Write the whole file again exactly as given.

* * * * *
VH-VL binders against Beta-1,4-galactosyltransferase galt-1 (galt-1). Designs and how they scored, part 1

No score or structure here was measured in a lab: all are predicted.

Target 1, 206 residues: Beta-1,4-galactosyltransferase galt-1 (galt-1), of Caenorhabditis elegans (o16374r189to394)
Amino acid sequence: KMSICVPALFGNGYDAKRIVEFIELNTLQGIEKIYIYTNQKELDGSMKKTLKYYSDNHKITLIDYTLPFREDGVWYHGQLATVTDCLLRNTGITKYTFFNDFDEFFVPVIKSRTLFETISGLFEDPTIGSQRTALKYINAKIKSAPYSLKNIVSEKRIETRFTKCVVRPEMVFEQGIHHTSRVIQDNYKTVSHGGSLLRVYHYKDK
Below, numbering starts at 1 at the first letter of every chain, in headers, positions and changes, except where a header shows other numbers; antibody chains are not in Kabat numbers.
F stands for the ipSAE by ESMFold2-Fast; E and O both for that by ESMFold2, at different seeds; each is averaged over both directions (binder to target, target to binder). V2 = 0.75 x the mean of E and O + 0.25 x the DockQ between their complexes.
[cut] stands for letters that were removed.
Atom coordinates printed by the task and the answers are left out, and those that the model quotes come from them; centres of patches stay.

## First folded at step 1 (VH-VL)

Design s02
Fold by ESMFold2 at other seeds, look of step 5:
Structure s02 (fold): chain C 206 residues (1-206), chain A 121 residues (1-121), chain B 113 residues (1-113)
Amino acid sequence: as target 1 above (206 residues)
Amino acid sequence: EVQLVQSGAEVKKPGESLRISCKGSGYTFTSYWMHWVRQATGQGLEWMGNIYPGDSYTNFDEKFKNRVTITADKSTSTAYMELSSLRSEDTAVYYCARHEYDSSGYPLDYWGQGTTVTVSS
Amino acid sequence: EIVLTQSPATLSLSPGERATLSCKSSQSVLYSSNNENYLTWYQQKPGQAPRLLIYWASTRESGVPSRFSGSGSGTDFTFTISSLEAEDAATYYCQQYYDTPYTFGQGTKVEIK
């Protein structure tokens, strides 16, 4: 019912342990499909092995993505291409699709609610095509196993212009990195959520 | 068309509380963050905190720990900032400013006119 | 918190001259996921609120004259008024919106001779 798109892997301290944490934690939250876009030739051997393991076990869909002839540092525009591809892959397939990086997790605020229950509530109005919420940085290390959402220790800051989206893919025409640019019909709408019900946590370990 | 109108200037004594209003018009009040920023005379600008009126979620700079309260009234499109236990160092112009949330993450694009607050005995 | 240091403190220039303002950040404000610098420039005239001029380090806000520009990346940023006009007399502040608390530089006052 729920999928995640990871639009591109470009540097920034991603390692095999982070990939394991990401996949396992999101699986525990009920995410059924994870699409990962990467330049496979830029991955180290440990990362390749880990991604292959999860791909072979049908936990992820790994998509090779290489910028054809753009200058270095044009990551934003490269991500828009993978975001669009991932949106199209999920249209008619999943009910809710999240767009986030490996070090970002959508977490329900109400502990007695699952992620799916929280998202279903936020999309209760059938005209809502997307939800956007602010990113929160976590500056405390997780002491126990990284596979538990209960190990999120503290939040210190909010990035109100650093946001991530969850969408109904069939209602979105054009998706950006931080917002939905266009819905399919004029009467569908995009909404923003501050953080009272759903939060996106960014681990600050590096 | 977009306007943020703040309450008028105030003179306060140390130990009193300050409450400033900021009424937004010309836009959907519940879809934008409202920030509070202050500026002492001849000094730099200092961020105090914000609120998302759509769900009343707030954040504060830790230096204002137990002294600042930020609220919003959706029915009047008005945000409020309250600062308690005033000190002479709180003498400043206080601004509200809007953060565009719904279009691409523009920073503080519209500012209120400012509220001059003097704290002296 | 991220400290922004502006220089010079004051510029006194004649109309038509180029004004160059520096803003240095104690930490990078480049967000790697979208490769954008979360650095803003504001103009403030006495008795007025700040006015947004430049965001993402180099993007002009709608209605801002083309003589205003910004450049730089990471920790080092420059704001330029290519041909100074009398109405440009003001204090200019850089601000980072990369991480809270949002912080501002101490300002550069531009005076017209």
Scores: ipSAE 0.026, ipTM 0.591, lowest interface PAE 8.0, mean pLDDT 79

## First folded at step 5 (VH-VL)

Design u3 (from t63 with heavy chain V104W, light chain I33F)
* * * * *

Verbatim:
VH-VL binders against Beta-1,4-galactosyltransferase galt-1 (galt-1). Designs and how they scored, part 1

No score or structure here was measured in a lab: all are predicted.

Target 1, 206 residues: Beta-1,4-galactosyltransferase galt-1 (galt-1), of Caenorhabditis elegans (o16374r189to394)
Amino acid sequence: KMSICVPALFGNGYDAKRIVEFIELNTLQGIEKIYIYTNQKELDGSMKKTLKYYSDNHKITLIDYTLPFREDGVWYHGQLATVTDCLLRNTGITKYTFFNDFDEFFVPVIKSRTLFETISGLFEDPTIGSQRTALKYINAKIKSAPYSLKNIVSEKRIETRFTKCVVRPEMVFEQGIHHTSRVIQDNYKTVSHGGSLLRVYHYKDK
Below, numbering starts at 1 at the first letter of every chain, in headers, positions and changes, except where a header shows other numbers; antibody chains are not in Kabat numbers.
F stands for the ipSAE by ESMFold2-Fast; E and O both for that by ESMFold2, at different seeds; each is averaged over both directions (binder to target, target to binder). V2 = 0.75 x the mean of E and O + 0.25 x the DockQ between their complexes.
[cut] stands for letters that were removed.
Atom coordinates printed by the task and the answers are left out, and those that the model quotes come from them; centres of patches stay.

## First folded at step 1 (VH-VL)

Design s02
Fold by ESMFold2 at other seeds, look of step 5:
Structure s02 (fold): chain C 206 residues (1-206), chain A 121 residues (1-121), chain B 113 residues (1-113)
Amino acid sequence: as target 1 above (206 residues)
Amino acid sequence: EVQLVQSGAEVKKPGESLRISCKGSGYTFTSYWMHWVRQATGQGLEWMGNIYPGDSYTNFDEKFKNRVTITADKSTSTAYMELSSLRSEDTAVYYCARHEYDSSGYPLDYWGQGTTVTVSS
Amino acid sequence: EIVLTQSPATLSLSPGERATLSCKSSQSVLYSSNNENYLTWYQQKPGQAPRLLIYWASTRESGVPSRFSGSGSGTDFTFTISSLEAEDAATYYCQQYYDTPYTFGQGTKVEIK
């Protein structure tokens, strides 16, 4: 019912342990499909092995993505291409699709609610095509196993212009990195959520 | 068309509380963050905190720990900032400013006119 | 918190001259996921609120004259008024919106001779 798109892997301290944490934690939250876009030739051997393991076990869909002839540092525009591809892959397939990086997790605020229950509530109005919420940085290390959402220790800051989206893919025409640019019909709408019900946590370990 | 109108200037004594209003018009009040920023005379600008009126979620700079309260009234499109236990160092112009949330993450694009607050005995 | 240091403190220039303002950040404000610098420039005239001029380090806000520009990346940023006009007399502040608390530089006052 729920999928995640990871639009591109470009540097920034991603390692095999982070990939394991990401996949396992999101699986525990009920995410059924994870699409990962990467330049496979830029991955180290440990990362390749880990991604292959999860791909072979049908936990992820790994998509090779290489910028054809753009200058270095044009990551934003490269991500828009993978975001669009991932949106199209999920249209008619999943009910809710999240767009986030490996070090970002959508977490329900109400502990007695699952992620799916929280998202279903936020999309209760059938005209809502997307939800956007602010990113929160976590500056405390997780002491126990990284596979538990209960190990999120503290939040210190909010990035109100650093946001991530969850969408109904069939209602979105054009998706950006931080917002939905266009819905399919004029009467569908995009909404923003501050953080009272759903939060996106960014681990600050590096 | 977009306007943020703040309450008028105030003179306060140390130990009193300050409450400033900021009424937004010309836009959907519940879809934008409202920030509070202050500026002492001849000094730099200092961020105090914000609120998302759509769900009343707030954040504060830790230096204002137990002294600042930020609220919003959706029915009047008005945000409020309250600062308690005033000190002479709180003498400043206080601004509200809007953060565009719904279009691409523009920073503080519209500012209120400012509220001059003097704290002296 | 991220400290922004502006220089010079004051510029006194004649109309038509180029004004160059520096803003240095104690930490990078480049967000790697979208490769954008979360650095803003504001103009403030006495008795007025700040006015947004430049965001993402180099993007002009709608209605801002083309003589205003910004450049730089990471920790080092420059704001330029290519041909100074009398109405440009003001204090200019850089601000980072990369991480809270949002912080501002101490300002550069531009005076017209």
Scores: ipSAE 0.026, ipTM 0.591, lowest interface PAE 8.0, mean pLDDT 79

## First folded at step 5 (VH-VL)

Design u3 (from t63 with heavy chain V104W, light chain I33F)